Lost Andy Warhol computer art discovered

2014 at 11:48 am by admin


Andy Warhol is known worldwide as one of the leading figures of the 1960s pop art movement, encompassing a wide variety of mediums like painting, printmaking, sculpture, film, music, and more. Now, one more medium has been discovered after 30 years in hiding: digital art! Media artist Cory Arcangel and the Andy Warhol Museum have recovered digital works created by Warhol from the 1980s from a series of old floppy discs stores in the museum’s archives, and are an interesting look into the famous artists’ exploration of the previously fresh technology. The art, created on a Commodore Amiga home computer, contains a variety of sketches and photo experiments, including a self-portrait, a digital recreation of his Campbell’s soup can, a photo edit of Botticelli’s “The Birth of Venus”, and more! The new artwork is now part of an upcoming exhibit titled “The Invisible Photograph” at the Carnegie Museum of Art in Pittsburgh, Pennsylvania, so Warhol enthusiasts should definitely give this exhibit a look!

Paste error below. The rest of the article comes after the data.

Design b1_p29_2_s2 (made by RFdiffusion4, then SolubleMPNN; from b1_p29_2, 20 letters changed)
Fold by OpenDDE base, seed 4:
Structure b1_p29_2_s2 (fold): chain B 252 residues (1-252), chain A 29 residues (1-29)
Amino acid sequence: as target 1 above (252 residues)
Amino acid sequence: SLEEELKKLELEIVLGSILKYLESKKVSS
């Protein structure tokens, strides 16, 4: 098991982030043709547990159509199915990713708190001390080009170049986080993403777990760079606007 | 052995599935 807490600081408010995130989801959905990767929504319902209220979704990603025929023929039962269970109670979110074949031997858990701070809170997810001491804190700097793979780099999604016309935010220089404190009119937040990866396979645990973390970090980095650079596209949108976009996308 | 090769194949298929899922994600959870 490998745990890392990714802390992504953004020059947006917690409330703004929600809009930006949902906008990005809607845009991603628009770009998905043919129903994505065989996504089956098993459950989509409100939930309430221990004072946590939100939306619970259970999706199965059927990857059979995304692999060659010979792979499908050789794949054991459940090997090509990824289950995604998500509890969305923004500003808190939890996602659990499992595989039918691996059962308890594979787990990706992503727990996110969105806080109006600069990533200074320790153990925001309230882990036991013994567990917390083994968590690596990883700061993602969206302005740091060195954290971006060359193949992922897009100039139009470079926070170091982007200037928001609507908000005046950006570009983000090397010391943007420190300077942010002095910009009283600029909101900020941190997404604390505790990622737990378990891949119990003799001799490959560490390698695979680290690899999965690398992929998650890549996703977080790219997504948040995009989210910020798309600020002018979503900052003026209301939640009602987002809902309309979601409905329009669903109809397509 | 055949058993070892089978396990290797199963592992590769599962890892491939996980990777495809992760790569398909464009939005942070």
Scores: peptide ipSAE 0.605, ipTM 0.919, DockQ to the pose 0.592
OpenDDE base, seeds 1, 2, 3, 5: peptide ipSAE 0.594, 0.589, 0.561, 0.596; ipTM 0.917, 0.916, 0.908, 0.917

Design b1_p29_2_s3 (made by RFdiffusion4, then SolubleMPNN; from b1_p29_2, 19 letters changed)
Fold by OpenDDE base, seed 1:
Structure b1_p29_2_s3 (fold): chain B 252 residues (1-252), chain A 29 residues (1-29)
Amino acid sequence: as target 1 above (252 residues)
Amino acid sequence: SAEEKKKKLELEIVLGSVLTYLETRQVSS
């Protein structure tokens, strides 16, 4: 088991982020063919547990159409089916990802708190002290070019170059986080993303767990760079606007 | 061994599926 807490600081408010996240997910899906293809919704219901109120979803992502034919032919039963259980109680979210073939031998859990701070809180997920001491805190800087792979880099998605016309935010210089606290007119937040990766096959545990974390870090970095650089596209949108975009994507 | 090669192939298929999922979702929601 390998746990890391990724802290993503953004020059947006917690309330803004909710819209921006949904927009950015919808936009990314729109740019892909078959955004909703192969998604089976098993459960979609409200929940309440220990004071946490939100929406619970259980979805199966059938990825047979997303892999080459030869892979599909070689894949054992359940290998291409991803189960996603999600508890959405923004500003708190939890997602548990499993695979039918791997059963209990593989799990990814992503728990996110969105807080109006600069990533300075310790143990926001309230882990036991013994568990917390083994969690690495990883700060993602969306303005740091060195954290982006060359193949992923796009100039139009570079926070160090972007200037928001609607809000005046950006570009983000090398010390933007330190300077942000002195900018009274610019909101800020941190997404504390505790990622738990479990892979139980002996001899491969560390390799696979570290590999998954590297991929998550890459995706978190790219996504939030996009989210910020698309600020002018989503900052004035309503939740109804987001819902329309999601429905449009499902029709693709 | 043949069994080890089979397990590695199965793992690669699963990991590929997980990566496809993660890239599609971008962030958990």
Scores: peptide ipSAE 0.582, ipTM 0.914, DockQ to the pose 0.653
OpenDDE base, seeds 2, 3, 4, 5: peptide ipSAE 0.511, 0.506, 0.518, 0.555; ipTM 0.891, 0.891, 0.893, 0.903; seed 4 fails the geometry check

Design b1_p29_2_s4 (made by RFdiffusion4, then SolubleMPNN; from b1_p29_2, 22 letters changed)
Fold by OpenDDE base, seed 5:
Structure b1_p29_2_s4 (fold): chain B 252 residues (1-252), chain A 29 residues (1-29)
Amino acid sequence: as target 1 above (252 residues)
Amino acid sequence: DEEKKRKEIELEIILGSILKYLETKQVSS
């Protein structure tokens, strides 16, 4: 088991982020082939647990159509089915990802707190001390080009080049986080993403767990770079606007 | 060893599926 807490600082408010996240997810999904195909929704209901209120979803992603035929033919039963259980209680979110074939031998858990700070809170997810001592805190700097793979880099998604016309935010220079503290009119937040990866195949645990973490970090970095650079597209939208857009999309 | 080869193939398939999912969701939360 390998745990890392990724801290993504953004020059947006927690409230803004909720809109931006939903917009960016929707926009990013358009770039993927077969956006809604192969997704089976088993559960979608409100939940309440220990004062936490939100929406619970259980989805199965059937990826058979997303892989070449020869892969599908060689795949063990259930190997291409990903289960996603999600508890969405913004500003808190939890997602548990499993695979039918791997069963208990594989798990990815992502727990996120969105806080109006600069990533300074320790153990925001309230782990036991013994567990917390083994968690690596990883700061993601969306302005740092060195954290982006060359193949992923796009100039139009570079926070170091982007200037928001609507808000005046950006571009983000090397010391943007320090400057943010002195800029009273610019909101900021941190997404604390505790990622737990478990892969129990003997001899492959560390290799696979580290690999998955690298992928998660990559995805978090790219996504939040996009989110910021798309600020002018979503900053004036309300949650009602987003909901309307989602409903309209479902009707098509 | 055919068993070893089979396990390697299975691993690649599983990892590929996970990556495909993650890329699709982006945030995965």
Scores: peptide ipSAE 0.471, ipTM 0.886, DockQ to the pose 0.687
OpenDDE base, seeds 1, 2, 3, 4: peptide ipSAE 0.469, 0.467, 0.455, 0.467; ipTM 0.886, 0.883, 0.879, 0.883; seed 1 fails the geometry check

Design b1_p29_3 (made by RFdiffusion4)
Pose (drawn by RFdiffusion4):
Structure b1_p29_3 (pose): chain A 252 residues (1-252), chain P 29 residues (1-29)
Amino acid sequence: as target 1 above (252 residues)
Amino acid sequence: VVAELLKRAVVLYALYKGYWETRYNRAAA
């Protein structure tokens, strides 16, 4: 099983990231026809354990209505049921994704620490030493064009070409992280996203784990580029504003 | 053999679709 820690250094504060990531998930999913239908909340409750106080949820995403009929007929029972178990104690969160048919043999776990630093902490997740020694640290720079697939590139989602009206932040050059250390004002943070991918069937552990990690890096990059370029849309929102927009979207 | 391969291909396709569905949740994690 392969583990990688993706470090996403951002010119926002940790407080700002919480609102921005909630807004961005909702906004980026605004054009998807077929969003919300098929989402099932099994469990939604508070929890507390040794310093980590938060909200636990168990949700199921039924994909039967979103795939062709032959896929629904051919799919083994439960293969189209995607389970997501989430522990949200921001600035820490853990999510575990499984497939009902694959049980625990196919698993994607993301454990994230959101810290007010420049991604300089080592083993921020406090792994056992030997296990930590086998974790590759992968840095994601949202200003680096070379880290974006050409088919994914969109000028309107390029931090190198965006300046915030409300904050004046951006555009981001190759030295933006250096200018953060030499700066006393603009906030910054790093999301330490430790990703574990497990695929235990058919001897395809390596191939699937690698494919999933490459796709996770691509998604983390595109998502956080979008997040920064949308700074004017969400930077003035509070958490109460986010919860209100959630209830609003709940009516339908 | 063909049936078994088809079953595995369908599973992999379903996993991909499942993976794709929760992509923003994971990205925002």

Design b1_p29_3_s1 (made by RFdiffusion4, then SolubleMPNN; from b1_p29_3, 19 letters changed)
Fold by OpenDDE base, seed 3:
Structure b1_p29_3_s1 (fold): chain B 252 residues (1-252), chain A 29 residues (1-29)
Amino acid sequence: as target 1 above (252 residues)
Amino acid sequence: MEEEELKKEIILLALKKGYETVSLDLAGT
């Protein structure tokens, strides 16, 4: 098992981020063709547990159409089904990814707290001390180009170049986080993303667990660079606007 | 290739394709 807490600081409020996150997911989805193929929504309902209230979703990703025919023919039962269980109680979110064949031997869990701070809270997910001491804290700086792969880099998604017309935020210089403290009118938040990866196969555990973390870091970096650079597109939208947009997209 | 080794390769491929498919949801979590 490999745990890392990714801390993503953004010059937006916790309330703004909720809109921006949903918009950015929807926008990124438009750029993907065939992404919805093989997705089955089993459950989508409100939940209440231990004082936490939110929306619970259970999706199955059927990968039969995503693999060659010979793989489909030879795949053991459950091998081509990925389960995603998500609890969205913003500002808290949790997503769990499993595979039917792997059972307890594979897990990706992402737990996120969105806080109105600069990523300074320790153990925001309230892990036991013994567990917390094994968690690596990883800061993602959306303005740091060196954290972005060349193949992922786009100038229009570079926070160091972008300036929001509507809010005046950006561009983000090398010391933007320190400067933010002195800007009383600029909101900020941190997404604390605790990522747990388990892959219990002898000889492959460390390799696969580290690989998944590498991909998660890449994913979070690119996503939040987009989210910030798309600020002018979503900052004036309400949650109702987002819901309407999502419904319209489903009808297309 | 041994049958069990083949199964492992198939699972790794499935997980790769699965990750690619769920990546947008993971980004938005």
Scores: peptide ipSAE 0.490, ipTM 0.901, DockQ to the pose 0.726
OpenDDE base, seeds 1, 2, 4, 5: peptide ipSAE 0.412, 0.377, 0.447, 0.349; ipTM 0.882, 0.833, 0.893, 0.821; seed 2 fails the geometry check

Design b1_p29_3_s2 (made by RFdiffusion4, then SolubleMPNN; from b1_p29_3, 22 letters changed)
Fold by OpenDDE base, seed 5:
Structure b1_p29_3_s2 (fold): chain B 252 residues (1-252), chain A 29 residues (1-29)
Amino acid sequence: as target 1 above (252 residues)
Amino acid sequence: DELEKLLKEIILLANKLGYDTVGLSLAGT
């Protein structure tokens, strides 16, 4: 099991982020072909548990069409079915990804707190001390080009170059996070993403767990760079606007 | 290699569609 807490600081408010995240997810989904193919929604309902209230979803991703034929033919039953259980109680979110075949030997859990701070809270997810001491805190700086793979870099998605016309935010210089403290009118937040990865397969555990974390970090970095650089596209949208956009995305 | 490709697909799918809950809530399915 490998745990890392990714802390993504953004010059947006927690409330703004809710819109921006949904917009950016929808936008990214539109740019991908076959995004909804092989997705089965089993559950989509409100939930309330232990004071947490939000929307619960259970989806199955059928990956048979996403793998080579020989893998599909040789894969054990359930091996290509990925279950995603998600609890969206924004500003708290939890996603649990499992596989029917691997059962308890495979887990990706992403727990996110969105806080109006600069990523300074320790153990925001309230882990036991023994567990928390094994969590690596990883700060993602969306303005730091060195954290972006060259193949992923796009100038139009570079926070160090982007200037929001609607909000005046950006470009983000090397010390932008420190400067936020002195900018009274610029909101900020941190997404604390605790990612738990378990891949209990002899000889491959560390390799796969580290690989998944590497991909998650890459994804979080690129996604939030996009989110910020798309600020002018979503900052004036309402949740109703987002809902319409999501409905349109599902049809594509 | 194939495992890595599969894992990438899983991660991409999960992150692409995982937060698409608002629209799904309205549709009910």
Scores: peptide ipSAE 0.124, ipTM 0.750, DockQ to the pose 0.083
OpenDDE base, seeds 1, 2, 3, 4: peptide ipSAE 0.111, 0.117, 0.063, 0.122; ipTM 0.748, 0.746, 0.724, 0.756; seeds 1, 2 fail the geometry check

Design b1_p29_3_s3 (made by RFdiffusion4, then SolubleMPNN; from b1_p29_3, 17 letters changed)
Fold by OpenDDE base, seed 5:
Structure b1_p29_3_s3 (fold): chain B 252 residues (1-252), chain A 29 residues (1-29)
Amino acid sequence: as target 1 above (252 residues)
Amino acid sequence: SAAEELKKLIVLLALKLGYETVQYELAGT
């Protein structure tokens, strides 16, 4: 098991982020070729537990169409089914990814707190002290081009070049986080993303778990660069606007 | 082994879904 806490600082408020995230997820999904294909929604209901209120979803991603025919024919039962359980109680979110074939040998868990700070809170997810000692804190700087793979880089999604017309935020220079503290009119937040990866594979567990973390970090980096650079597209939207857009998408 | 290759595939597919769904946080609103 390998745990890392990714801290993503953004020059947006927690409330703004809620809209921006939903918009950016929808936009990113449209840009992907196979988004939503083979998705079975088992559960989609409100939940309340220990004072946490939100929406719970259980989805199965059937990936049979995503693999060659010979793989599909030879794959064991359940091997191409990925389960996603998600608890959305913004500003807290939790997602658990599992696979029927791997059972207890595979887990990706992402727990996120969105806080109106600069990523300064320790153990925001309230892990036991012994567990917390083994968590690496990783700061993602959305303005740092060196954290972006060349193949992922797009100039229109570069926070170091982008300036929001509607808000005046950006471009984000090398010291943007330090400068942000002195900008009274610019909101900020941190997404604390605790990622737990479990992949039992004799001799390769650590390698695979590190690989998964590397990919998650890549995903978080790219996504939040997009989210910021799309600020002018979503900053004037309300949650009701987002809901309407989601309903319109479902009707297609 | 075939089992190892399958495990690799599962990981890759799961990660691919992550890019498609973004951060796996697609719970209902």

Andy Warhol, born in Pittsburgh in 1928, was an artist and filmmaker who is considered a founder and a major figure of the pop art movement. Warhol graduated from the Carnegie Institute of Technology before moving to New York, where he began his career as an illustrator. Warhol’s career took off in August 1949, when Glamour Magazine asked Warhol to illustrate an article called “Success is a Job in New York”. Ever since, his popularity skyrocketed, and by 1955, Warhol had become a household name. Well-known for creating ink images with slight color changes, Warhol often painted popular items like Coca-Cola bottles and celebrities faces, like Marilyn Monroe. He expanding into film in the 1960s, and made a series of films about time, boredom and repetition, which are now underground classics. Warhol continues to be known as a pioneer of pop art, and one of the most recognizable artists in history.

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